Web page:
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Speaker Pro Tem Patrick McHenry

Members brace for ‘absolute melee’ over McHenry’s successor

The Republican chair of the House Financial Services Committee isn’t running for reelection in 2024, and who his successor will be is anyone’s guess.

Rep. Patrick McHenry (R-N.C.) announced his retirement Tuesday, ending months of speculation about the longtime lawmaker’s future plans.

This is a big, big deal for the financial services world. The House Financial Services Committee is among Washington’s most powerful panels, overseeing both the banking industry and top agency regulators while also wielding enormous influence over financial policy writ large.

Let’s start with the warm and fuzzy stuff: Lawmakers in both parties lamented the coming departure of McHenry, who has served in the House since 2005 and cemented a reputation as an even-handed dealmaker.

Rep. Jim Himes (D-Conn.), another veteran lawmaker on the House Financial Services Committee, said he was “devastated” and “shocked” by the news.

“I think he’s one of the real voices of sanity around here,” Himes said. “This institution is going to be a lot weaker for his absence.”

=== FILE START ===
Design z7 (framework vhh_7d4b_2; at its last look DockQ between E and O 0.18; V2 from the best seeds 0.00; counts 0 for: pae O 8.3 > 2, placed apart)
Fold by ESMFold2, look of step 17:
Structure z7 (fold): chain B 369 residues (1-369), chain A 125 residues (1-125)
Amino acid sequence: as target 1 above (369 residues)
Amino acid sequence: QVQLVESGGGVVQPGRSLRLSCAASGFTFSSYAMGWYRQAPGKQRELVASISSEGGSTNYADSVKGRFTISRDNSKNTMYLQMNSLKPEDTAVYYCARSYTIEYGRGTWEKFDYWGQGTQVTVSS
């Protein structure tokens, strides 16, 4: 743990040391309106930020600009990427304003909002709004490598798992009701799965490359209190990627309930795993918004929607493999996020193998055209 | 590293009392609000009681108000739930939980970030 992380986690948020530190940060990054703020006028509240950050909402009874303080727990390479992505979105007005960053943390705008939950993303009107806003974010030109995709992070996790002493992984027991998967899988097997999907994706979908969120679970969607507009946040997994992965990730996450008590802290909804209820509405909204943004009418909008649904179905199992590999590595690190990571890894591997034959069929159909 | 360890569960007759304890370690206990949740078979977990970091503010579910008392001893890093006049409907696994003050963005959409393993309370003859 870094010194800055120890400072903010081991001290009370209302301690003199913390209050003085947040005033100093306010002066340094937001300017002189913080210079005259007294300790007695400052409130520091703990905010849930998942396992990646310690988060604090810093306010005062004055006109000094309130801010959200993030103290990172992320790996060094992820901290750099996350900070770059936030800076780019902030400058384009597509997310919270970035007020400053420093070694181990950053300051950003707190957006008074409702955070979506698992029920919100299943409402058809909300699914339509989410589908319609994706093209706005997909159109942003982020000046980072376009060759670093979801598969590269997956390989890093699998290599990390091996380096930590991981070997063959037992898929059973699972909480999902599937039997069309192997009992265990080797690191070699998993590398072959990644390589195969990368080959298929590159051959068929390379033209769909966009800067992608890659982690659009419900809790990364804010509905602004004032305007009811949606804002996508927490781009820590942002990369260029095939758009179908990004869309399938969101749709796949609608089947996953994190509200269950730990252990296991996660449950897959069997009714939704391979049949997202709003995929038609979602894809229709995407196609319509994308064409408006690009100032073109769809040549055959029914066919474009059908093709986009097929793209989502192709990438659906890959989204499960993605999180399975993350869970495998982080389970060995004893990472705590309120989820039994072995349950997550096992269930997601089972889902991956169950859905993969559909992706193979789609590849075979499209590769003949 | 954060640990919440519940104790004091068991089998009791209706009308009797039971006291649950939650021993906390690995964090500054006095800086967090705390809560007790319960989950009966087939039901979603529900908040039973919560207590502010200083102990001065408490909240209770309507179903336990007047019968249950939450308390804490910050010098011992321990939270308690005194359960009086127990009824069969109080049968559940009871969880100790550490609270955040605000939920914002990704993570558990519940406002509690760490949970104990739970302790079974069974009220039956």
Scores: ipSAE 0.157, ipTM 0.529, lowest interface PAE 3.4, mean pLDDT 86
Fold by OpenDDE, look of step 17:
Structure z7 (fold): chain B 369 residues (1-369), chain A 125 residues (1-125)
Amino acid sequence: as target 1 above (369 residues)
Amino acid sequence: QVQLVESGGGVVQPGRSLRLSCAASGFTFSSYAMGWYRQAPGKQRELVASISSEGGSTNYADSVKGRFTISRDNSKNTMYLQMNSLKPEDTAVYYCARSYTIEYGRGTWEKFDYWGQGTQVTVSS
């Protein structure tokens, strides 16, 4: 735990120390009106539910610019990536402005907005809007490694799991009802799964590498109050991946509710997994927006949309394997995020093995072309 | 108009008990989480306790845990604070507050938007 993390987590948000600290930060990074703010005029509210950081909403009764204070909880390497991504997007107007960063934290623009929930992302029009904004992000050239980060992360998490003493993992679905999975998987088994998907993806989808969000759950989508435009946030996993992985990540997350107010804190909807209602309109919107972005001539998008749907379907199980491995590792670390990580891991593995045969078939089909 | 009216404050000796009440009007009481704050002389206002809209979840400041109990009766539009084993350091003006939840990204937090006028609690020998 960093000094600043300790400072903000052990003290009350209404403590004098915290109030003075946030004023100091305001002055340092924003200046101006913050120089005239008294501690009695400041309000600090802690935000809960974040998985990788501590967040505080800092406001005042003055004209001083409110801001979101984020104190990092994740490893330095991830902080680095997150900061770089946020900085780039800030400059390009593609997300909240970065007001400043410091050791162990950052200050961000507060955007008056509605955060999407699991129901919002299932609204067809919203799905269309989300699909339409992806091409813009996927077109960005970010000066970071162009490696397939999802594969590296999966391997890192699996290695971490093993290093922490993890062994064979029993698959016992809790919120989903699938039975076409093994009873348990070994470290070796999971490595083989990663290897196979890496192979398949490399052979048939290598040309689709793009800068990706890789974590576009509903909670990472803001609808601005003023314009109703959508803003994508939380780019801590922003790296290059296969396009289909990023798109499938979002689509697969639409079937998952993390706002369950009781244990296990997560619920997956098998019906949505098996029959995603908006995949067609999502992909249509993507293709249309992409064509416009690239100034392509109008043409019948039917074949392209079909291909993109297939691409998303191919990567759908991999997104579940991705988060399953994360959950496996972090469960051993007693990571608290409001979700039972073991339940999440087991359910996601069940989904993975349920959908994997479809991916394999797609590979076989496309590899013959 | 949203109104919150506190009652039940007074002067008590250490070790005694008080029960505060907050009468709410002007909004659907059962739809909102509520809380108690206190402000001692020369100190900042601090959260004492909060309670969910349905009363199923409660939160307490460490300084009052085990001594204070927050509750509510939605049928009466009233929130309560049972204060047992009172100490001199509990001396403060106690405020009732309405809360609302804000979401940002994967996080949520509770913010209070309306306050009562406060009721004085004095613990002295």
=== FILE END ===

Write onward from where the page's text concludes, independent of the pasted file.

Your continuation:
A few Republicans we spoke to said they were surprised as well, including Rep. Blaine Luetkemeyer (R-Mo.). Rep. Andy Barr (R-Ky.) said it was “a loss to Congress, but I’m happy for whatever is next for Patrick.”

OK, enough of that. Let’s talk gavel politics.

There’s an unusually deep Republican bench on the financial services panel, with a half dozen lawmakers who could make a credible run for the GOP spot. That list extends beyond the roster of subcommittee chairs.

“You’re going to have an absolute melee on the financial services committee,” Rep. Frank Lucas (R-Okla.) told us Tuesday. The longest serving member on the committee today, Lucas didn’t rule out a run himself when asked, we should note. Lucas currently chairs the House Science Committee.

But as we wrote Tuesday, there are two lawmakers effectively at the top of the pile for now: Rep. French Hill (R-Ark.), the committee’s current vice chair, and Luetkemeyer, a former banker who’s already expressed an interest in the job.

“We’ll see how it plays out,” Luetkemeyer told us in a brief conversation Tuesday. Hill declined to comment on the chairmanship, saying he was “not going to discuss that today.” Barr, another potential contender, likewise punted, saying he was “not going to get into that speculation.”

We’ll have more tomorrow on what happens to the panel if Democrats win the House.

— Brendan Pedersen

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